Pose's Angelica Ross: "As a Black Trans Woman, Someone Tries to End My Life Every Day"

At OprahMag.com, we encourage our readers to authentically be themselves. So we’re commemorating Pride Month and the 50th anniversary of the Stonewall riots withLoud and Proud, a selection of voices and stories that highlight the beauty—and ongoing struggles—of the LGBTQ community. Here, Angelica Ross—who stars as Candy in FX's award-winning dramedy Pose—writes about standing up for the LGBTQ community.

We are halfway through 2019, and no matter how you identify, America certainly doesn’t feel like the land of the free. As a Black trans woman over 35, statistics show that something or someone is trying to end my life every single day. In 2018, at least 26 transgender people were reported dead, and the number of Black trans women who have faced violence in 2019 is soaring, according to the Human Rights Campaign.

Though I now experience the privileges that come with being a successful actor on television, I am still Black, I am still a woman, and I am still trans. Any of those identifiers alone puts me in imminent danger—and when added together, they make for a life where challenge knows no end.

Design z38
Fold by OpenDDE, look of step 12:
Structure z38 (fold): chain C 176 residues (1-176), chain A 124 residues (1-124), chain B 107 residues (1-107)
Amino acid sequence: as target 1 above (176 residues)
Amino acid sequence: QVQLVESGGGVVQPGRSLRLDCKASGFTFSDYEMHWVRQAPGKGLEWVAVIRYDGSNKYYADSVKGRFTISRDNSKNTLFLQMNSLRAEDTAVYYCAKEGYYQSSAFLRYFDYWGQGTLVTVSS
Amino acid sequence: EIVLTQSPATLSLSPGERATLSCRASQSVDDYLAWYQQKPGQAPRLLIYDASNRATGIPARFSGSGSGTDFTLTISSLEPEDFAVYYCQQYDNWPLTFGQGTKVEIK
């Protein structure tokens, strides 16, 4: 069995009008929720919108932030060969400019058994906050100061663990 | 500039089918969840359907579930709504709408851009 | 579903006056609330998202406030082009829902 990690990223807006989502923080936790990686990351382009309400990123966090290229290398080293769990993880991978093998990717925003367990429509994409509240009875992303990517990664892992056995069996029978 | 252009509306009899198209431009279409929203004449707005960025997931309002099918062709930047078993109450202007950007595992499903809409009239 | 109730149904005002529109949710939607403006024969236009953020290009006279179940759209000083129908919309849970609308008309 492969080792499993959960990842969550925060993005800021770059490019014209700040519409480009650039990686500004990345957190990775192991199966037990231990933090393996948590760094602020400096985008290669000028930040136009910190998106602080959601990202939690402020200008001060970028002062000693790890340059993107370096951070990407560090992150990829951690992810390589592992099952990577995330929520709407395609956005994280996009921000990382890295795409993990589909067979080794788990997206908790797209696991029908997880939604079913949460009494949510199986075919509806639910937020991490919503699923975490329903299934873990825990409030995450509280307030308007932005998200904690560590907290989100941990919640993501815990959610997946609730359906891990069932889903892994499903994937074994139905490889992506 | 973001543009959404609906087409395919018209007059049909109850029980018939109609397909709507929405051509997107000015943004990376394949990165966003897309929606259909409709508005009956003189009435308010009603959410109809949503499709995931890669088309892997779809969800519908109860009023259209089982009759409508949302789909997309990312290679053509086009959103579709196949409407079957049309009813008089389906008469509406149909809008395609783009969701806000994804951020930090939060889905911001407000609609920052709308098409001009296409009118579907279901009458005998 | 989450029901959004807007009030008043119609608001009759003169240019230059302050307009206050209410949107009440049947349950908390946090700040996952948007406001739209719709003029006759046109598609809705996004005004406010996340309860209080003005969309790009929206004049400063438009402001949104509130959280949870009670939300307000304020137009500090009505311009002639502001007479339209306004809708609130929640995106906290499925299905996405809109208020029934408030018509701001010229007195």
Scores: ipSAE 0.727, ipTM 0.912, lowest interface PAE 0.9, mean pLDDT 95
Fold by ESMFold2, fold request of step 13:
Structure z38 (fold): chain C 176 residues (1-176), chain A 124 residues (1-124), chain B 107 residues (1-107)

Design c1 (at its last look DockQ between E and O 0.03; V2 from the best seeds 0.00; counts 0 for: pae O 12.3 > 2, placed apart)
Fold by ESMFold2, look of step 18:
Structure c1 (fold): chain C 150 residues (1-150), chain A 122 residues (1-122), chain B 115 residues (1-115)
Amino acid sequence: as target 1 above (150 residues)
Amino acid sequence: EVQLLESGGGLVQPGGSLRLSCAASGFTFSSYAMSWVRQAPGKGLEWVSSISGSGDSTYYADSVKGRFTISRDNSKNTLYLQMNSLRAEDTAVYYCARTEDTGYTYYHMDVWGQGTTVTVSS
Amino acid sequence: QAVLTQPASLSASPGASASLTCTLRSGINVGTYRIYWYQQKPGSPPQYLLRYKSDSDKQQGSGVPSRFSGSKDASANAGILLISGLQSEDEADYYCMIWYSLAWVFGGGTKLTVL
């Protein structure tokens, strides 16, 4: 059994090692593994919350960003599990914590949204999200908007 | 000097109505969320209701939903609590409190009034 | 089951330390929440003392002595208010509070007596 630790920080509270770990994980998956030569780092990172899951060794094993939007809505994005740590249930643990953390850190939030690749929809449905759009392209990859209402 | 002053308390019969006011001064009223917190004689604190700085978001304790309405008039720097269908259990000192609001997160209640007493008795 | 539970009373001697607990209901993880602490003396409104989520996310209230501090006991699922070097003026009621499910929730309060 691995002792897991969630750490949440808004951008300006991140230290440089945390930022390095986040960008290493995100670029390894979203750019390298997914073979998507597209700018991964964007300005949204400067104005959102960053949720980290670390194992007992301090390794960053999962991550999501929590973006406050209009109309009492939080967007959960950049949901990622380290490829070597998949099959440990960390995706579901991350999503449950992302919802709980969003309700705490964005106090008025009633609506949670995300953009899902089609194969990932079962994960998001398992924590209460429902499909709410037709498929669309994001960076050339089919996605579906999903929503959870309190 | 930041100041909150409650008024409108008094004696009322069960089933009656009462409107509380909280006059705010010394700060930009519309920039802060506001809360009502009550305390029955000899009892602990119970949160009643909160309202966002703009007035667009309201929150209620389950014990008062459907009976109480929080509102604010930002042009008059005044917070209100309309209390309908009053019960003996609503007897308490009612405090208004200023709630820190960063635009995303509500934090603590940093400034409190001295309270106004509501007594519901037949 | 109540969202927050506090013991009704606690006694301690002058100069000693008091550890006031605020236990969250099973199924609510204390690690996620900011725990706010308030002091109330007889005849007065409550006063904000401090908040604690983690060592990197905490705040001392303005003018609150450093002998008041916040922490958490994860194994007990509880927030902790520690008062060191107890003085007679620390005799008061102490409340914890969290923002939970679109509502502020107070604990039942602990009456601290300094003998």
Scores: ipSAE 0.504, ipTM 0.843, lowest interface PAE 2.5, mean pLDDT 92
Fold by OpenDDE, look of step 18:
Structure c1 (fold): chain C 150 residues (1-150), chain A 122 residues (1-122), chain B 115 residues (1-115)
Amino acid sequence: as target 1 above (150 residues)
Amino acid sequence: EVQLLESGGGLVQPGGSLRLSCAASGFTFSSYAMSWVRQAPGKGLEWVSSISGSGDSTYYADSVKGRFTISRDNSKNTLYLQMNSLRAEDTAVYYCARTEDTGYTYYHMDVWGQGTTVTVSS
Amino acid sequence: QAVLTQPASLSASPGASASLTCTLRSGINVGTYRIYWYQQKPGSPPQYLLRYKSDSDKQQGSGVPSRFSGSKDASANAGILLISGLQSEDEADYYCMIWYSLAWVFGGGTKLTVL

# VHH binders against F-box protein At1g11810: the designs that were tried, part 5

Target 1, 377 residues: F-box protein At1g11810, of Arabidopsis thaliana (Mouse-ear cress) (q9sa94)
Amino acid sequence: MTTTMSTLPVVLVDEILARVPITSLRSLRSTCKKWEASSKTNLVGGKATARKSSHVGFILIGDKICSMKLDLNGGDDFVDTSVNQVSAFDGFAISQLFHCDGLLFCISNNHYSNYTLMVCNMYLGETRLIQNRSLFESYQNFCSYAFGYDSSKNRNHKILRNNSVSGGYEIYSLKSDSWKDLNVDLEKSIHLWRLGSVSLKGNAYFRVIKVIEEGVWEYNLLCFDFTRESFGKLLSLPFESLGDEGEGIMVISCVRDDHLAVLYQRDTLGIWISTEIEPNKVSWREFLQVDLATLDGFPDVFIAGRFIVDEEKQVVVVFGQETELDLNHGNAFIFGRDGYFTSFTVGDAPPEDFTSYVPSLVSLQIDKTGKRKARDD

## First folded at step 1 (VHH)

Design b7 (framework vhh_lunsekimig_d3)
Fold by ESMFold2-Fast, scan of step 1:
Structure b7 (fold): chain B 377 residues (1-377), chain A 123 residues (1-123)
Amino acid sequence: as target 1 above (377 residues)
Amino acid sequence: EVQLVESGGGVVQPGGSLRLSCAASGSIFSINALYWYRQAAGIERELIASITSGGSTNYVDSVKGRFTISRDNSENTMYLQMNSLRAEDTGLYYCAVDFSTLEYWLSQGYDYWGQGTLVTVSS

I understand my responsibility to not just speak truth to power, but to also live life more abundantly in the face of unyielding oppression and violence. I feel an urgency to organize my thoughts, to pursue my mission, which is to free more people—until we are all free.

And yet, all of the oppression I’ve personally experienced pales in comparison to what some of my trans brothers and sisters endure, many of whom live at the intersection of various identities. They’re trans and hearing or visually impaired; trans and coping with mental health challenges; trans and living with HIV/AIDS; trans with a history of incarceration; trans and in the U.S. as immigrants, seeking asylum from violence and transphobia in other countries—a group of people now subjected to violence from ICE, which keeps many in dangerous, life-threatening custody.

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